The Supermarine Spitfire is without doubt the finest, most elegantly beautiful mistress a fighter pilot ever rode, and there have been a few since the 1930’s.
Oh you can point to the Hawker Hurricane as being the real hero of the battle of Britain, you can even claim that the North American P-51 Mustang would pip the Spitfire in a pole of best fighters (in America at least), but you couldn’t hold a candle to the sleek good looks of the most revered fighter design in history.
It is easy to see why the pilots became so sentimentally attached to such curves and almost poetically romantic when describing their first introduction or memorable date…
“Finally I flew on the Spitfire!
I loved it and the plane almost feels alive!
It’s a masterful union of power and beauty.
I touched the aluminium wings tenderly like when touching a girl’s face.
I walked back to the barracks with the parachute on my back, but every now and then I turned back and dreamt about the day I will have my own Spitfire and fly it into battle…
Sitting in the cramped cockpit would be my life and my world. I would love it like a true friend.”
(Pierre Clostermann, DFC and Bar)
I doubt very much the wives got such rave reviews but then again, I doubt whether the wives were so responsive!
“One day a Spitfire landed on the airfield and taxied over to our hangar.
We all rushed over to this thing and walked round it, stroked it, sat in
it. I know I fell a bit in love with this aeroplane — it was beautiful. You
weren’t just sitting in it, you were part of it. That was the beauty of the
thing. If you wanted to turn, you thought about it — and you turned! It was
(Bob Doe, Battle of Britain ace, on the first time he saw a Spitfire)
The now classic design was created by R J Mitchell who later became recognised as one of the all time greats in cutting edge aviation design. Originally based on the ‘S’ series of high speed racing floatplanes, the prototype of the type 300 (the K5054) with its unmistakable elliptical wing profile, brought the culmination of years of development in speed and design to a pinnacle of excellence just in time for the start of the Second World War.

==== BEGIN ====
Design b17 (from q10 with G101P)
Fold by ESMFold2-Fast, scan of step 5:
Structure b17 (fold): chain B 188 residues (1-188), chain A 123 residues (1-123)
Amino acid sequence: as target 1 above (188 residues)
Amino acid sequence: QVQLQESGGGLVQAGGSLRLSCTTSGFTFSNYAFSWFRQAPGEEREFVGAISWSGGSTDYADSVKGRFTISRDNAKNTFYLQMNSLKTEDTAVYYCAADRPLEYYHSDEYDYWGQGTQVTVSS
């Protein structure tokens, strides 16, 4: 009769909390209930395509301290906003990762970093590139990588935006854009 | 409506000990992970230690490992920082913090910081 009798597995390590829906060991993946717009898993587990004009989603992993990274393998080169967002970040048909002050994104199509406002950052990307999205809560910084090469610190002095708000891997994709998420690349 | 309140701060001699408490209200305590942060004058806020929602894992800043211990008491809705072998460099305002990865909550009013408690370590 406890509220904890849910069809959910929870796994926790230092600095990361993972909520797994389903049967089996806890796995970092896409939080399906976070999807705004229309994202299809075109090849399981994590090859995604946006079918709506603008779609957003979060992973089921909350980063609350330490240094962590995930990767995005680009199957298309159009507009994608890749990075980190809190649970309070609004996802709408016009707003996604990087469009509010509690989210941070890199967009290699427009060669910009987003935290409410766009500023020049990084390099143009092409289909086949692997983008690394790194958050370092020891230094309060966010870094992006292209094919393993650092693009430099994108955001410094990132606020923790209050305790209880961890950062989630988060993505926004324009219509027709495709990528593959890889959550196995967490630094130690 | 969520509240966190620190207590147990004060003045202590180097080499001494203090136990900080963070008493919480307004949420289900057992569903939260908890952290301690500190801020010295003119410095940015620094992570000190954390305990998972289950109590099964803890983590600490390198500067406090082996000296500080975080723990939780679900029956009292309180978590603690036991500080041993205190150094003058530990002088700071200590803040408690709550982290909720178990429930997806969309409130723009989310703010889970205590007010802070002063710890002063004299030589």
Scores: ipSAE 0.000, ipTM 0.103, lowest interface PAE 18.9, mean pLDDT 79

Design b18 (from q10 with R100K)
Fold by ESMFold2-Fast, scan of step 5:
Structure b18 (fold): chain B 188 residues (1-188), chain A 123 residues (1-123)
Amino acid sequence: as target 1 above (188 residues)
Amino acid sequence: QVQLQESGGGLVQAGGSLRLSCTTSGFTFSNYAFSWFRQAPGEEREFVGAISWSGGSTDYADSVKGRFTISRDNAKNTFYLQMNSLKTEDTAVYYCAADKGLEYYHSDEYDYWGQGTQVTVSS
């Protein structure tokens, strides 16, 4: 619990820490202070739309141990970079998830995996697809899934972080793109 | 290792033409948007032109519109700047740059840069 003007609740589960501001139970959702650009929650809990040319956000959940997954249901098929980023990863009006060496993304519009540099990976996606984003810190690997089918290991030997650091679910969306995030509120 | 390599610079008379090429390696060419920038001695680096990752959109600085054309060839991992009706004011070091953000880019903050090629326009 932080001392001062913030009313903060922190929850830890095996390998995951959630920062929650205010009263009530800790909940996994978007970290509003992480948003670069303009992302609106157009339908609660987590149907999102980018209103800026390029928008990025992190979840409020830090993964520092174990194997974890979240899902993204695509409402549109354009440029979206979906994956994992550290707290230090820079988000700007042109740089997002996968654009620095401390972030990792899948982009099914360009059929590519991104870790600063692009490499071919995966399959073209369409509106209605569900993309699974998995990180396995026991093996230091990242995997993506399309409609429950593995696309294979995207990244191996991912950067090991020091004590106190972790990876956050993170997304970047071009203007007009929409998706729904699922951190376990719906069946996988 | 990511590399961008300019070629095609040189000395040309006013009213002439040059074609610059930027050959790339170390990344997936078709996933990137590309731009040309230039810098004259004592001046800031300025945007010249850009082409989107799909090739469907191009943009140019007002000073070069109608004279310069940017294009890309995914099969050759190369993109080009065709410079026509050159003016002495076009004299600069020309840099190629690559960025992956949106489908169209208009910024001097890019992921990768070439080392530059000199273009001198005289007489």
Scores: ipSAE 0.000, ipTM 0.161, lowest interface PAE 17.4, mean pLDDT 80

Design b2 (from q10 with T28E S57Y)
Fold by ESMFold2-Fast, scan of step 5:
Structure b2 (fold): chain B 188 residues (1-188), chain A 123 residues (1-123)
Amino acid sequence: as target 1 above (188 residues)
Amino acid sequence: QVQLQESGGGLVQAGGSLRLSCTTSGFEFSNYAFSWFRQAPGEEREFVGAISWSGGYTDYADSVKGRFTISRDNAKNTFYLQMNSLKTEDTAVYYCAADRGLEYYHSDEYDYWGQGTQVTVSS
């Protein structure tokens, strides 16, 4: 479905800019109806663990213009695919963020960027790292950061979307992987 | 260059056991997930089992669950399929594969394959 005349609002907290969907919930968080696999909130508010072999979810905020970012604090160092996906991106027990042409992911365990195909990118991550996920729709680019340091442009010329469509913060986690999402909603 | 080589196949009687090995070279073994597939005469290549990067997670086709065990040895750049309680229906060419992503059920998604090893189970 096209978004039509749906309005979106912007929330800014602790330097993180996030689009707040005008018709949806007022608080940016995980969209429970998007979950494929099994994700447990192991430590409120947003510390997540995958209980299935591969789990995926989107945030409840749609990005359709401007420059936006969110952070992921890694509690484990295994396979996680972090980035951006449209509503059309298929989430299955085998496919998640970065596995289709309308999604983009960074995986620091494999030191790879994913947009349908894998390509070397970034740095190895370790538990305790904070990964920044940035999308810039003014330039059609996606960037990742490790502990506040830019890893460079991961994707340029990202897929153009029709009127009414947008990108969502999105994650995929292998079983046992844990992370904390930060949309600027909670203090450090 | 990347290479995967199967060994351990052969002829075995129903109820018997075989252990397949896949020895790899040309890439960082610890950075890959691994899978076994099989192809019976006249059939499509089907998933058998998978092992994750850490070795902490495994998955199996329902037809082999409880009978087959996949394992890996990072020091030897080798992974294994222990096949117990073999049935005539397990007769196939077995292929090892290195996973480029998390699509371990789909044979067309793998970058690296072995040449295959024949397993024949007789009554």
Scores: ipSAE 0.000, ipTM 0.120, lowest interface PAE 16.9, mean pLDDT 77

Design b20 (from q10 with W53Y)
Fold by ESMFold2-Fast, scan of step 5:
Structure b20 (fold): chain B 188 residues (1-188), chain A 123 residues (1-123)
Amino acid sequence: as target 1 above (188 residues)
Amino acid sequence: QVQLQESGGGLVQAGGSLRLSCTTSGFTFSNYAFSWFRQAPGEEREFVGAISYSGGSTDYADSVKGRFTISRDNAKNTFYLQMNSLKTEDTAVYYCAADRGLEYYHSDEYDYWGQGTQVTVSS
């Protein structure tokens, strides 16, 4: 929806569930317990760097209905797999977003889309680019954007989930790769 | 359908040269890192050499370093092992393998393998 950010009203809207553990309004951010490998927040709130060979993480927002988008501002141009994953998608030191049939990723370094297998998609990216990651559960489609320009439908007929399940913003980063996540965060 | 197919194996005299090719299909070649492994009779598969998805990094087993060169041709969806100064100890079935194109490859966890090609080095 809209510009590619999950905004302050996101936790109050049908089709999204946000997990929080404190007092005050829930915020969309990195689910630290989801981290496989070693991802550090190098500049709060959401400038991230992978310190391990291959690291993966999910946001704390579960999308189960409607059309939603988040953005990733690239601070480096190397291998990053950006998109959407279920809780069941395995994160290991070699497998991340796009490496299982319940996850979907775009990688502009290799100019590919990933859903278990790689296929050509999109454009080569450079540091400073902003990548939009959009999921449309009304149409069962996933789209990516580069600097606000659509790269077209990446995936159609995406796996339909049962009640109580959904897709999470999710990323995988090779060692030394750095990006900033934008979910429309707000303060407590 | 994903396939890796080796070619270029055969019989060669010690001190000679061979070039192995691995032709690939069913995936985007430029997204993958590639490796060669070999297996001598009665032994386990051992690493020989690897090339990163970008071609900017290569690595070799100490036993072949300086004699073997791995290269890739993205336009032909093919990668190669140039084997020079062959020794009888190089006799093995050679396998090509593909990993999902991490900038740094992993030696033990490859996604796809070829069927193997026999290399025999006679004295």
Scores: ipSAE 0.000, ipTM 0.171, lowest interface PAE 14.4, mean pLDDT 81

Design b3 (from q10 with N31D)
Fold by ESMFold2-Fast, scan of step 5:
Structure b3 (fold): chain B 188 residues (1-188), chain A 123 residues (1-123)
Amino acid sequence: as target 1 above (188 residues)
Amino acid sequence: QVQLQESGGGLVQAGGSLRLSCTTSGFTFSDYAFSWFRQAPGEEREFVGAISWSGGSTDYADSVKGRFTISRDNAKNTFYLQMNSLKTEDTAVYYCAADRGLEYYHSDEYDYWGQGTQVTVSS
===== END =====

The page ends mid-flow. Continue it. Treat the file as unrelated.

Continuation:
She wasn’t always such a looker either, just look at the floats on this one.
However she was light on her feet so to speak; this is the Supermarine S6B which raised the world absolute speed record to 656 km/h (407.5 mph) in Sept 1931.
K5054 made her maiden flight in March 1936 and after some minor modifications over the next few years became the blueprint for the legendary Supermarine Mk.I Spitfire.
The British Air Ministry were so impressed, they placed an order for 310 Mk.I planes before the testing was finished! How’s that for confidence?!
Ironically, on the very day that war was declared with Germany, the original K5054 was destroyed in an accident and a further irony saw the spitfires being blooded when accidently shooting down a pair of hapless Hurricanes in a friendly fire incident over Medway.
R.J.Mitchell died on 11 June 1937 at the incredibly young age of 42 after a long battle with illness.
For a man with his sights set so high, he was remarkably grounded:
‘’ If anybody ever tells you anything about an aeroplane which is so bloody complicated you can’t understand it, take it from me: it’s all balls.’’
— R. J. Mitchell, advice given about his engineering staff to test pilot Jeffrey Quill during prototype trials.
Read more about the great man here:
The die had been cast, and the graceful but deadly Spitfires took their place in history as one of the most formidable adversaries the axis had seen.
The Supermarine Spitfire has had a long and illustrious career spanning over a century.
Interestingly, in early October 1942, Josef V. Stalin wrote to Sir Winston Churchill, requesting the urgent delivery of Spitfires. Churchill agreed to send a batch of 150 Supermarine fighters, along with spares, equivalent to an additional 50 aircraft. Deliveries of Spitfire VBs to USSR started in the spring of 1943. These were the first official Spitfire export. And exports have continued since then to furnish Airforce’s across the world. In Europe to supplement both the Czechoslovak and Italian Airforce. Across the middle East during the Arab –Israeli war and for the Egyptian Airforce. In South Asia for the Indo-Pakistan War and to supplement the Union of Burma Airforce. It has to be said, the Spitfire in all its incarnations has endured on active service with some air forces well into the 1960’s.
And let’s not forget the words of Winston Churchill that just about sums it up:
Never in the field of human conflict was so much owed by so many to so few
And the sentiment lives on.
You never lose the buzz of flying. Every time you take off, it feels a bit naughty, as if you’re doing something humans shouldn’t really do.
— Matt Jones, Managing Director of Boultbee Flight Academy, the only Spitfire school in the world. August 2011